Chamber News

Mar 14, 2017

Warren Beeler speakers to the Chamber


Members of the Floyd County Chamber of Commerce and visitors learned a lot about agriculture and how to produce more with less when Warren Beeler, executive director of the Governor’s Office of Agriculture Policy spoke to during the March networking luncheon.

Warren Beeler speakers to the Chamber

Members of the Floyd County Chamber of Commerce and visitors learned a lot about agriculture and how to produce more with less when Warren Beeler, executive director of the Governor’s Office of Agriculture Policy spoke to during the March networking luncheon.

Beeler, a former hog farmer from Caneyville, talked to chamber about how Kentucky has used tobacco settlement money for advancements in agriculture.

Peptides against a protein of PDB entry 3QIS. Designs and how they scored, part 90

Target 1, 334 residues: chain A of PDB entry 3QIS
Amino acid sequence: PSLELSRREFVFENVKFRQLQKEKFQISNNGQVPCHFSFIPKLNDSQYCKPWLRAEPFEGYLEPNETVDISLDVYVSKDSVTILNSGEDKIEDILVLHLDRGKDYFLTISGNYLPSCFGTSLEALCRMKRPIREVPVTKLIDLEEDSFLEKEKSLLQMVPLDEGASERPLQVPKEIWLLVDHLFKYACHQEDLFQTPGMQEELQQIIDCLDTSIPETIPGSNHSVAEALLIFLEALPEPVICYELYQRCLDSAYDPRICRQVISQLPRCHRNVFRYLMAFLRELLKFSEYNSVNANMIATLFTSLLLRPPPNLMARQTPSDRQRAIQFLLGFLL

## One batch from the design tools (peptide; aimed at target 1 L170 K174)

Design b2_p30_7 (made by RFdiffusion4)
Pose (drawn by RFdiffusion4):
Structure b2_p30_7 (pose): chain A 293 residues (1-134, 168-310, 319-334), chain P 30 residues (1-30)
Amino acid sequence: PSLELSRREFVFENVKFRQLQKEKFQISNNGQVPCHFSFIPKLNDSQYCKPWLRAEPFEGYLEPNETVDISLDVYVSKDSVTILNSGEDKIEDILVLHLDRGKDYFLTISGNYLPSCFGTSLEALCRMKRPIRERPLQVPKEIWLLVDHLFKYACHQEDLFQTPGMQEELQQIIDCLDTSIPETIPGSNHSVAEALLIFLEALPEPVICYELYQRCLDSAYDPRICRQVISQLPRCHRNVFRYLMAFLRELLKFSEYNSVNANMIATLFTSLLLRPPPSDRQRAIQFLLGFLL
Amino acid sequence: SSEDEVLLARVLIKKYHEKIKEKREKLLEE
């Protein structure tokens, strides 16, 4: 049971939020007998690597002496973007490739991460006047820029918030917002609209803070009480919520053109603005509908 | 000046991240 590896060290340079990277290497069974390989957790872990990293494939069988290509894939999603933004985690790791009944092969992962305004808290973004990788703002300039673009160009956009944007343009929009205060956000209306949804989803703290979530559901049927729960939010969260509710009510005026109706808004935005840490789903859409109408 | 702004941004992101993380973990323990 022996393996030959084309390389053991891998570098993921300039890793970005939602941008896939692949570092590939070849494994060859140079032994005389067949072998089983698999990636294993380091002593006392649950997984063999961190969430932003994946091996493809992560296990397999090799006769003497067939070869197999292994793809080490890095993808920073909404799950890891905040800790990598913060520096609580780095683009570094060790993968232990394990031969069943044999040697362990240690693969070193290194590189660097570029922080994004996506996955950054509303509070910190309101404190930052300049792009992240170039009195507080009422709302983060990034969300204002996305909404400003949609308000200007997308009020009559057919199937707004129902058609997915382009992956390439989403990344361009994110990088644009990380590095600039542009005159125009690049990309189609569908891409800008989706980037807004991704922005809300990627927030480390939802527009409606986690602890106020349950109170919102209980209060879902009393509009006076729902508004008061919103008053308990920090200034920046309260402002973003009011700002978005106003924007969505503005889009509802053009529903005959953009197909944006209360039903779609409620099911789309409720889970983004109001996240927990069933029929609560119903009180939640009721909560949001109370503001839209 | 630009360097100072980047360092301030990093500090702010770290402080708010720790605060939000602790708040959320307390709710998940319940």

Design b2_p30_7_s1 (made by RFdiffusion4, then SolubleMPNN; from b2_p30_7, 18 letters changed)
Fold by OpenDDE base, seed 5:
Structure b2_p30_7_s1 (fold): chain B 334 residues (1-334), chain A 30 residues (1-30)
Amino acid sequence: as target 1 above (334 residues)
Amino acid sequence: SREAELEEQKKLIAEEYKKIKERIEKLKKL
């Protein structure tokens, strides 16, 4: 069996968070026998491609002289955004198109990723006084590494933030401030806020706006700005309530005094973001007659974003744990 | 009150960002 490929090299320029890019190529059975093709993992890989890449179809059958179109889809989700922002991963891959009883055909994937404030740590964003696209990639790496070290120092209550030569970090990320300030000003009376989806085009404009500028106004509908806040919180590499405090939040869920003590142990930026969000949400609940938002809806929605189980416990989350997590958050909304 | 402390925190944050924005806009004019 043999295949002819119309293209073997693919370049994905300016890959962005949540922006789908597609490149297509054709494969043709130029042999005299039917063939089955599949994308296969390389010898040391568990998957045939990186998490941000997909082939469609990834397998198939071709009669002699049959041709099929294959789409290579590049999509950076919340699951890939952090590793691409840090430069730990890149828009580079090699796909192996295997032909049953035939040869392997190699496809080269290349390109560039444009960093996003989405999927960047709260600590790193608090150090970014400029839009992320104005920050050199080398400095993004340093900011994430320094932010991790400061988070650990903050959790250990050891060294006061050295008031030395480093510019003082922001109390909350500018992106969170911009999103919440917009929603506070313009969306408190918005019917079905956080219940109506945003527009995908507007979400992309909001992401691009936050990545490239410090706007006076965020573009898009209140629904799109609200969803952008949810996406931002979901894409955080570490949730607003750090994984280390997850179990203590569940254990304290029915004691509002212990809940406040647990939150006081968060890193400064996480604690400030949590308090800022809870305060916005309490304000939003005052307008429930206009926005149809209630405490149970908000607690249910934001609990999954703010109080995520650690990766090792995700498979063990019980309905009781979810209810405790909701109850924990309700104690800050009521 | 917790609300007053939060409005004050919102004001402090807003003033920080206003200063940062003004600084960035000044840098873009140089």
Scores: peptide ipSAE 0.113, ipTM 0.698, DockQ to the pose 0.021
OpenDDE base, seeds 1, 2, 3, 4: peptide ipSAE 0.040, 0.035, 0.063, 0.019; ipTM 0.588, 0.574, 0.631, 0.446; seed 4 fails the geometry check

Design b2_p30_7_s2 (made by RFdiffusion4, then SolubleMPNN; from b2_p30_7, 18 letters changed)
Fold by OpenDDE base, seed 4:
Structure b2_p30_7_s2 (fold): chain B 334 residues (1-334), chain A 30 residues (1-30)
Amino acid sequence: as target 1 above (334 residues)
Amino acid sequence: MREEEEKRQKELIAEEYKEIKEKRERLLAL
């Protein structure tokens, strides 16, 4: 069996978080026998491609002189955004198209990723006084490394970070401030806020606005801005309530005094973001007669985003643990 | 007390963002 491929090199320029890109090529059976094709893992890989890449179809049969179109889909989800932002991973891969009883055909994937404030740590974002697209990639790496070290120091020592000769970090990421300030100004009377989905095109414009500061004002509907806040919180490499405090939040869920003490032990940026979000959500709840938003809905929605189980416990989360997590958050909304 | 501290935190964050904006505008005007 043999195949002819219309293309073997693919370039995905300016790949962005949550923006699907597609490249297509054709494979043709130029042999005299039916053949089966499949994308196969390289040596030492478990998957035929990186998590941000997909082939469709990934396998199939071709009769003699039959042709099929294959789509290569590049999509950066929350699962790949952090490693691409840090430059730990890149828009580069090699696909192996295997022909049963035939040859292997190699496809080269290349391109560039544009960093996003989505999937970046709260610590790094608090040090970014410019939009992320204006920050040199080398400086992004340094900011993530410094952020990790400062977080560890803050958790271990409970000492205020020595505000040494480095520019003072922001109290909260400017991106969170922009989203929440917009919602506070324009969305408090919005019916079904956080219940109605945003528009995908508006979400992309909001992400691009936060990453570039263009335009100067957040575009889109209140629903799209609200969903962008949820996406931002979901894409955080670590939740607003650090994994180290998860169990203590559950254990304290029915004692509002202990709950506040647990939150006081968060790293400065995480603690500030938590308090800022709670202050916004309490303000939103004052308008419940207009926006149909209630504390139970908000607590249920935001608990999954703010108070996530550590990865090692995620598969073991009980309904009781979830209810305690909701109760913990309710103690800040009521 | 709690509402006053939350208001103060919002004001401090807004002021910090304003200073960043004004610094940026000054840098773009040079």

“This money has been a blessing,” he said.

Fifty percent of the money the state received has been invested in agriculture.

“We’re doing agriculture better than we ever have in history,” Beeler stated. The tobacco settlement money is being used as seed money to help Kentucky farmers help themselves. Beeler said that over the past several decades, farmers have developed forward-thinking scientific advancements and improvements to make more food more quickly using less energy and on less land.

Beeler presented information on how much more farmers produce in pork, chicken, corn, eggs, soybeans, wheat and milk as compared to 1950.

His presentation showed how hog farmers are producing 176 percent more pork with 44 percent fewer sows. It also showed that 333 percent more corn was being produced on 11 percent fewer acres.

Beeler described some new advancements in agriculture, such as robotic milking systems where cows are trained to go to a robot to be milked in order to get fed.

He also touched on new crops that are being studied, such as chia, canola, sumac and hemp. He explained the level of THC or tetrahydrocannabinol in hemp versus marijuana. He stated that hemp had 3/10 of 1 percent of THC, while marijuana had 20 to 30 percent of THC. Beeler said, maybe hemp production can eventually replace lost income from tobacco.